Which is really the reason for the intro and this long Quick Sting. Just because the Swarm are 2-0 and coming off a pair of commanding victories doesn’t mean we get to assume Game 3 will be a cakewalk. The Mammoth are a good team that played the Saskatchewan Rush close in their Season Opener and bested the defending world champion Roughnecks in overtime last weekend.
They will be the Swarm’s first true test so far this season, and for the Swarm to be successful, they’ll have to best one of the top netminders in the NLL the last few years, one…
In four of the last five games against Colorado, the Swarm have shot eight, 10, 11, and 10 goals past goaltender Dillon Ward. A team that has posted a 13.37 GF/GAME over the last three seasons has been held to just 9.75 GF/GAME in four of the most recent contests against the Mammoth.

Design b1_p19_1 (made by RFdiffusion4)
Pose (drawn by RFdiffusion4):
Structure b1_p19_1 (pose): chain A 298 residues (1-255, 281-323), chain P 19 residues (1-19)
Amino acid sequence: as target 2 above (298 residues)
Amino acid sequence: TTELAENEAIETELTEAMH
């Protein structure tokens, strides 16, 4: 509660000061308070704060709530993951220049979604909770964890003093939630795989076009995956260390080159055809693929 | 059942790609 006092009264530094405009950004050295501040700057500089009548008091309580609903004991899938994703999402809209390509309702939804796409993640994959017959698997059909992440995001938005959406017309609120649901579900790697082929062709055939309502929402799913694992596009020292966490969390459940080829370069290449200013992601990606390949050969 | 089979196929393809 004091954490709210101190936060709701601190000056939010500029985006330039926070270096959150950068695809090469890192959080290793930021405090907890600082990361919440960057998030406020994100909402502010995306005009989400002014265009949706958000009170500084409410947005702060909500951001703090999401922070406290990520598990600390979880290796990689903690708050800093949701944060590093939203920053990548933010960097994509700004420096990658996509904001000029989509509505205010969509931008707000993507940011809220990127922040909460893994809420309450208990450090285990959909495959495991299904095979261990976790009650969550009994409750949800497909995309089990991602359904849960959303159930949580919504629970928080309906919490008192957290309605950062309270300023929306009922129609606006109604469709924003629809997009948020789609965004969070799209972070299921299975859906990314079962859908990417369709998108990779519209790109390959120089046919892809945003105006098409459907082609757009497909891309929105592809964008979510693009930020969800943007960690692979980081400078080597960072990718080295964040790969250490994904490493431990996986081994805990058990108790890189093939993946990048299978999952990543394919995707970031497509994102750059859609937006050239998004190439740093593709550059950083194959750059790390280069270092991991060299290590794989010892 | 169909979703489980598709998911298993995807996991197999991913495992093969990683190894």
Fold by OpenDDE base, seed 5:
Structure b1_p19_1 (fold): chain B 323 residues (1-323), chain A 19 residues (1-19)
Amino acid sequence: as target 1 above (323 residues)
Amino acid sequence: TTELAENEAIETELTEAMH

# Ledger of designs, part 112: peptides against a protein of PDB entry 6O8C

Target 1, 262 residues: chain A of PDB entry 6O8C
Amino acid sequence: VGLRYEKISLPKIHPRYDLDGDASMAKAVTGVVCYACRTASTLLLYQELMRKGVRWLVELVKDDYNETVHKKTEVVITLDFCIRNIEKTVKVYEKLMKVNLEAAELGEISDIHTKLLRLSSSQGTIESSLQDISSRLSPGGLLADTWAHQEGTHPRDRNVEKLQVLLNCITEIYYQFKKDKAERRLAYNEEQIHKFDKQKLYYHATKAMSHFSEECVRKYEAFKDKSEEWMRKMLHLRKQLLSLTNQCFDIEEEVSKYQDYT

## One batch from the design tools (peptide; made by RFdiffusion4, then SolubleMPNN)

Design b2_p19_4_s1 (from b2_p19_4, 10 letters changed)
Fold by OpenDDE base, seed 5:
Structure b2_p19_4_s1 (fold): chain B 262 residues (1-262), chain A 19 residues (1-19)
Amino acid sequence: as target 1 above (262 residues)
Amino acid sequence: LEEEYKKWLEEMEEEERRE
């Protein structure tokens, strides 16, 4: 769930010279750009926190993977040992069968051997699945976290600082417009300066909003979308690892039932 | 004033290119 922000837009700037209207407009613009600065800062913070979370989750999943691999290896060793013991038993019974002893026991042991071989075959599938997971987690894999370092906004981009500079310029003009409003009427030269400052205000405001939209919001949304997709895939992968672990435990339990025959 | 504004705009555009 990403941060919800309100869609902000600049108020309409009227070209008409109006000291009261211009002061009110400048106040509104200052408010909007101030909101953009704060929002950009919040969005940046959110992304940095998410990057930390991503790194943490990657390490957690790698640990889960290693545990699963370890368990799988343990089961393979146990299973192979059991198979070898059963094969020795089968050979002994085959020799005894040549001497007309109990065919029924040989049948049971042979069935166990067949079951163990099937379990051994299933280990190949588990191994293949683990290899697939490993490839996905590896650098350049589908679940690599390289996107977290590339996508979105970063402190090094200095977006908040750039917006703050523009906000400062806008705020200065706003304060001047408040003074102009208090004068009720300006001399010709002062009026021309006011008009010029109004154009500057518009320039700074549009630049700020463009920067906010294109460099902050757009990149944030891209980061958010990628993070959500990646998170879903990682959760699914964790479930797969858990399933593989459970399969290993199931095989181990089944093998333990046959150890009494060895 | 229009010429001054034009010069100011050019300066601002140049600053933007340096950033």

Staats’ shot is blocked by Ward | Photo Credit: Jack Dempsey
Credit is most certainly due to the Mammoth’s strong defensive core, which has been one of the top defenses the last few seasons. In last season’s lone meeting between the two teams, the Mammoth defense held the Swarm to just 41 SOG. With 21 SOFF, the Swarm were able to make just 62 shots – 10 shy of the team’s per game average in 2018-19 – compared to the Mammoth’s 76.
The Swarm are at 71.0 S/GAME this season, and the Mammoth have seen 161 shots against in two games. Allowing roughly 80 shots against in a game – 72% which are on goal – means a lot of work for Ward, but he’s stood tall in front of the black nets, making 100 saves.